Quite a gloomy day in my industry today (we’re calling it “Black Wednesday“). Pretty much every major and mid-sized publishing house started announcing their cutback strategies a month or so ago, which included layoffs, the halting of new acquisitions, and serious curtailing of T&E expenditures, just to name a few of the painful ones. Today, two of the top companies announced layoffs (35 at S&S and 54 at Thomas Nelson), and Random House is reorganizing its divisions in a way that will surely eliminate jobs, including two at the top who have already gone. At my house, our CEO sent around a company-wide memo confirming the hiring freeze and the T&E shrinkage, and announcing that all pay raises are delayed until end of fiscal (July 1, 2009–and that’s if we even get one then). While these emails bearing such tidings were dropping into my Blackberry, I was sitting in our seasonal launch meeting, where one of the business editors pitched her book about how to navigate through the new economic reality as perfect for “recessionistas.” Now there’s an expression that should never have been coined.
During my run home today, I thought perhaps that one way I could be a good little recessionista (if it in fact comes down to that, which it hasn’t) is to increase the number of times a week I run home from work, thus spending less on subway and bus fare. Of course, it’s too late to institute this bit of fun frugality (whee!) for December, since I’ve already purchased my unlimited monthly MetroCard. Beyond that, the only other thing I decided I was willing to part with was my gym membership, which I never use anyway. I’m not a very creative recessionista, I suppose.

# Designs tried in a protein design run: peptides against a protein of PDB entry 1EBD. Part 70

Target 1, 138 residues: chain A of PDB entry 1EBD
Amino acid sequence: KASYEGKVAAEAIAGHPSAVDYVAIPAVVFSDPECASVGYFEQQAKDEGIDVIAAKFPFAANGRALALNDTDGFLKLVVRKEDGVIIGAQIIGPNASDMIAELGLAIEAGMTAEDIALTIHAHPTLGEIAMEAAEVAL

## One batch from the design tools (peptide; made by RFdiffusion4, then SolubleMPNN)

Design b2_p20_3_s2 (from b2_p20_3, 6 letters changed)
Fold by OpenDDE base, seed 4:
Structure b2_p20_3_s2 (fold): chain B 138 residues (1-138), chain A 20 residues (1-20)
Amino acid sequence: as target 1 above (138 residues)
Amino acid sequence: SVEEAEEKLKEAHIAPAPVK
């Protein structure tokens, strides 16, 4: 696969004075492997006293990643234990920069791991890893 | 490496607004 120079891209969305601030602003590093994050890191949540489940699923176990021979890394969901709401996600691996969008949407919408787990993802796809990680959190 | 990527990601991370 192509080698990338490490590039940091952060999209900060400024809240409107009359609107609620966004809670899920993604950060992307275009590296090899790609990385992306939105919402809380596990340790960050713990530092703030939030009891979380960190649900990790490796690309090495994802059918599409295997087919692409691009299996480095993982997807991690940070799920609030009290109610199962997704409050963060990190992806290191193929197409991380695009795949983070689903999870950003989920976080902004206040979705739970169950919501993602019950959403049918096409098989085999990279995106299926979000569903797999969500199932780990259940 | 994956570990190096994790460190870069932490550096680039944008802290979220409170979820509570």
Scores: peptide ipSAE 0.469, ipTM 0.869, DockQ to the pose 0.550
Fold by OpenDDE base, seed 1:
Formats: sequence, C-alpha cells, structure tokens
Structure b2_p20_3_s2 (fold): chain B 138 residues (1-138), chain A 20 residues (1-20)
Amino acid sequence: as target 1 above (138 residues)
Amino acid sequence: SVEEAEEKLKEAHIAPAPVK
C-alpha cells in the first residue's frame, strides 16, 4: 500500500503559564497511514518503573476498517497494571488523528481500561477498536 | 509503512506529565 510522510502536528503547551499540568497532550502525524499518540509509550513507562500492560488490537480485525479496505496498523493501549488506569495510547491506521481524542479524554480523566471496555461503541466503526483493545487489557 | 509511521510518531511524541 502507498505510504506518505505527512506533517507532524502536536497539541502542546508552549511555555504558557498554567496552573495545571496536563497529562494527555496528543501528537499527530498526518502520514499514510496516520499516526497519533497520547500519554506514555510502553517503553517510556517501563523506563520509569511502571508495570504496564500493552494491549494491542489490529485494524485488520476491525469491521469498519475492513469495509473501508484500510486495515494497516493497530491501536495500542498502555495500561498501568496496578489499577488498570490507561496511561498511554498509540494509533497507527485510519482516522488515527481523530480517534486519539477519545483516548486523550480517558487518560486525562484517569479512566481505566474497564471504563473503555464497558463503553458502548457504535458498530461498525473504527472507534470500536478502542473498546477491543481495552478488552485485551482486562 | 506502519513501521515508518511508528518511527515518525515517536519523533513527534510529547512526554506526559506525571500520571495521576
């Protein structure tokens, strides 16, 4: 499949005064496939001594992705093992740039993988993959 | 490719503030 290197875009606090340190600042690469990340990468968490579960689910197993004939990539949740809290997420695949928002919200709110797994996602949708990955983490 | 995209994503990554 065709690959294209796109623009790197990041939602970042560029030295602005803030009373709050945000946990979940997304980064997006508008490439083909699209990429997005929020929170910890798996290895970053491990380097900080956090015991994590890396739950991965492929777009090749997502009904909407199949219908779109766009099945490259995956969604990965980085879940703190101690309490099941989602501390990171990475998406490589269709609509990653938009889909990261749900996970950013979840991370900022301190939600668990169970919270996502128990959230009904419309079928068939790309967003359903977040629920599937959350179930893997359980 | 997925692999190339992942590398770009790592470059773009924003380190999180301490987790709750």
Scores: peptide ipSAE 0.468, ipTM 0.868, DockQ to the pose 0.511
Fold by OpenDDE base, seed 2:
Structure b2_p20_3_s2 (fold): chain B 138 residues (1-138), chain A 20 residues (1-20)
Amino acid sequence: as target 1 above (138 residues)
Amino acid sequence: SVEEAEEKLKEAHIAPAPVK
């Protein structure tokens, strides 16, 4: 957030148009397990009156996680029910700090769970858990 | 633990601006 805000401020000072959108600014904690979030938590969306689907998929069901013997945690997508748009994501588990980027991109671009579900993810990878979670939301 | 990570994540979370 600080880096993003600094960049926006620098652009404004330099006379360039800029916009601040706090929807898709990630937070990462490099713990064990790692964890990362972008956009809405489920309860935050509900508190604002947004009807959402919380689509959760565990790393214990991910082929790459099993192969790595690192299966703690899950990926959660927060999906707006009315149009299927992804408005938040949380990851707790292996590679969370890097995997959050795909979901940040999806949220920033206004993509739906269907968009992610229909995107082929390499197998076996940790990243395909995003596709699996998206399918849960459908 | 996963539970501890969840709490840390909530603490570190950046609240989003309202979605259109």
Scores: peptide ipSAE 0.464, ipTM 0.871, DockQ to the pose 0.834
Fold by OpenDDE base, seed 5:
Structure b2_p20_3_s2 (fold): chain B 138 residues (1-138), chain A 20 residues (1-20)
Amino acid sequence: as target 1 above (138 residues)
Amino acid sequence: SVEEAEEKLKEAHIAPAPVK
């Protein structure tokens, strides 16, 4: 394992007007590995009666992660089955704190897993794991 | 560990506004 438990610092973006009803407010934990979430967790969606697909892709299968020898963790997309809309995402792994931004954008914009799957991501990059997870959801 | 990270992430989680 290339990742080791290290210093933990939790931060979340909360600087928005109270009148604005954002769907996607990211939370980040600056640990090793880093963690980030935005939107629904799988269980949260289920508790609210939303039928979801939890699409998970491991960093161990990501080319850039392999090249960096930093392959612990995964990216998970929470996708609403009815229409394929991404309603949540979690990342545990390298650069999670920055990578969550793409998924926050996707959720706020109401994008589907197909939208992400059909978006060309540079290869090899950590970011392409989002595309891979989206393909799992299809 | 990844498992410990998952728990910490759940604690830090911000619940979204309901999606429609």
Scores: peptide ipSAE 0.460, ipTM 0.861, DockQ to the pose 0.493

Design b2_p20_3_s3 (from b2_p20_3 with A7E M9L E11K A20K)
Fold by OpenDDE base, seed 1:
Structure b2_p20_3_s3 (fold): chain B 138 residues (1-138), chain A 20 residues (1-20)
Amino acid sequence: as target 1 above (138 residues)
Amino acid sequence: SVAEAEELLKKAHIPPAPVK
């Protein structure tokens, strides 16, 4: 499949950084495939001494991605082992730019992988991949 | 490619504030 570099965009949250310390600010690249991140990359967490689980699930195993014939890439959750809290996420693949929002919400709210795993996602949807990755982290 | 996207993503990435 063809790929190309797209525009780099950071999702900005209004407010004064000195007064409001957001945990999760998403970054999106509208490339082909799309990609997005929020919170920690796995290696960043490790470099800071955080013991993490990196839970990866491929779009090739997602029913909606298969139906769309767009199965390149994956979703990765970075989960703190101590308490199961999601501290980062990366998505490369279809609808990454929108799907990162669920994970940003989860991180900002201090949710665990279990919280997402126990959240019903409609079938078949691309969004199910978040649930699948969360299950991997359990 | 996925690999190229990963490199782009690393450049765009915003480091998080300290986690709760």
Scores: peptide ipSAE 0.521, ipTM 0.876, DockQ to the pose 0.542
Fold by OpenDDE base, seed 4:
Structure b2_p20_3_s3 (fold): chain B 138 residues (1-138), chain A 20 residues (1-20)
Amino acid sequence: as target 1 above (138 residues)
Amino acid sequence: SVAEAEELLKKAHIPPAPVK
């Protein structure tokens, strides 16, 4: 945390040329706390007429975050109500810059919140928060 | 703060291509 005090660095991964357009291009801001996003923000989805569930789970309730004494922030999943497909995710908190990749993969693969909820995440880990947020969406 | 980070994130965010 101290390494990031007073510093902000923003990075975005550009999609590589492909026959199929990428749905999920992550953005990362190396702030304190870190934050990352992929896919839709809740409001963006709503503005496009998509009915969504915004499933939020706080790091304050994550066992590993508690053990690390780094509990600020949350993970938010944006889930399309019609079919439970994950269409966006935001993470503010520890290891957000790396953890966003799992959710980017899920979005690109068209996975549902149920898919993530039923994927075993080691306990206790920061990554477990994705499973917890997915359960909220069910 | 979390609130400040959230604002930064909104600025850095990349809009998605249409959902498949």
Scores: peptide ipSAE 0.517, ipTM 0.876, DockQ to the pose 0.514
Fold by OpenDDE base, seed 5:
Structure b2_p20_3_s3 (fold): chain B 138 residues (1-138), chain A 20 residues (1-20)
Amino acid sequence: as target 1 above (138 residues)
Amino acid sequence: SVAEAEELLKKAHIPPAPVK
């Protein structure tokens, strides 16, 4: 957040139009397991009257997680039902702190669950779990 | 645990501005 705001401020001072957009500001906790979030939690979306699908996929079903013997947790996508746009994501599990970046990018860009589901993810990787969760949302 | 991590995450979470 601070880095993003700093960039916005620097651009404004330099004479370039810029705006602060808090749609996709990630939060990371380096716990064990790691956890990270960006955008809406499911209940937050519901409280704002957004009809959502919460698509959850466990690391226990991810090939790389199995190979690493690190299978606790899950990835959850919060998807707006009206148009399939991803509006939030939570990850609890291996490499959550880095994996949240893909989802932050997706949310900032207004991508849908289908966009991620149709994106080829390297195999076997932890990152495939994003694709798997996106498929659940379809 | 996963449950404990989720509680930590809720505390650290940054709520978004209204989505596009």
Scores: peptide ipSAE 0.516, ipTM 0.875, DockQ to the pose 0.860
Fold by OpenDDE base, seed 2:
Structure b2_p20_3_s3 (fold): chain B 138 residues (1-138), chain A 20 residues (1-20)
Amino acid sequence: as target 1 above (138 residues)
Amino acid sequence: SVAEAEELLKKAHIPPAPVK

Apart from that brief mental game, my run home was terrific. I ran 3.32 miles in 29:03, averaging an 8:45 minute-mile pace. I felt the best since my strong 5-miler in early November. The weather was practically balmy; I ran hatless, and could have swapped the long-sleeved tee beneath my running jacket for a short-sleeved one. I was seized with a strange loneliness, though, and desired some company. Odd, since I so love my time alone on the road. But this evening, I’d have given anything to have had a friend beside me to talk to. Perhaps, with my industry softly collapsing in on itself, I just want to huddle up, so we can remind ourselves that we, at least, are still standing.